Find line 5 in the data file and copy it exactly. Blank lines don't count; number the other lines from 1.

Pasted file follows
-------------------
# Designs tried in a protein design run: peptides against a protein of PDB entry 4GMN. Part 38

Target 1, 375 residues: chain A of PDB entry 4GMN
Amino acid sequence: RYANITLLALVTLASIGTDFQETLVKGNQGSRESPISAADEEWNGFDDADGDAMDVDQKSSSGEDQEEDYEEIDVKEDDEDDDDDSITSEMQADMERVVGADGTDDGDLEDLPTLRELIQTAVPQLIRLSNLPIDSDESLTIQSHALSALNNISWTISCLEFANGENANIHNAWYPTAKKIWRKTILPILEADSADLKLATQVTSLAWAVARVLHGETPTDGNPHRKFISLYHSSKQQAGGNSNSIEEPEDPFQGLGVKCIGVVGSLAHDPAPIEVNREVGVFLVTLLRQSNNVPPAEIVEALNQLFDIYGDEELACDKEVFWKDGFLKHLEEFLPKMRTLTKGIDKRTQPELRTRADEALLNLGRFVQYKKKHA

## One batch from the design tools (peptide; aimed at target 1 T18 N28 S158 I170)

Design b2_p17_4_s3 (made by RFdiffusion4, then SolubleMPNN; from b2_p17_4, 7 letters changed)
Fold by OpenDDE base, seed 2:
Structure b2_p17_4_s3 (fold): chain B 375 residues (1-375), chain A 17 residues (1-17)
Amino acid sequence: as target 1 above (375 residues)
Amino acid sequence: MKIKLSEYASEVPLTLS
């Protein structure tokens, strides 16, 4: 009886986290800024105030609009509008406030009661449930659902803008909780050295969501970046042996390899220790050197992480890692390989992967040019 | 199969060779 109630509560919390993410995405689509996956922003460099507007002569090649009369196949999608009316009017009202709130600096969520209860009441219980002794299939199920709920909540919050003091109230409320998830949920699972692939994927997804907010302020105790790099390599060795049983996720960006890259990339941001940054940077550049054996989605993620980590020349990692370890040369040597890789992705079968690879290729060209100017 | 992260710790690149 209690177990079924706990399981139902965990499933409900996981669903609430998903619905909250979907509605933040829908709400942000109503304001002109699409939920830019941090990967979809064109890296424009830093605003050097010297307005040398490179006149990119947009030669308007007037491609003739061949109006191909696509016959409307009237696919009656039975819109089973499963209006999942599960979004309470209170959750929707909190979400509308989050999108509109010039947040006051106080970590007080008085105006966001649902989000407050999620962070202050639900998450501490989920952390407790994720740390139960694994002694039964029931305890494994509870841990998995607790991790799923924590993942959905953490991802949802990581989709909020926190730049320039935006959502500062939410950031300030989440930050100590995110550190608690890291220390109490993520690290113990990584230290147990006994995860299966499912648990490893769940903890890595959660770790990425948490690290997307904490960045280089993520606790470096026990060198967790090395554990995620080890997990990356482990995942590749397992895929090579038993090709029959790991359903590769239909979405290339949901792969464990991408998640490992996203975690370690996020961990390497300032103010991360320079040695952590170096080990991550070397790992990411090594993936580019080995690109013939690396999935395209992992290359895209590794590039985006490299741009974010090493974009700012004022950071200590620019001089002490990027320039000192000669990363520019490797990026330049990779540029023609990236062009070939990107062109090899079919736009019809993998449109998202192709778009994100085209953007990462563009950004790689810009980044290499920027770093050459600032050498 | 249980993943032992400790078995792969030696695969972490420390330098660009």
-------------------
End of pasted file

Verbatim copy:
Design b2_p17_4_s3 (made by RFdiffusion4, then SolubleMPNN; from b2_p17_4, 7 letters changed)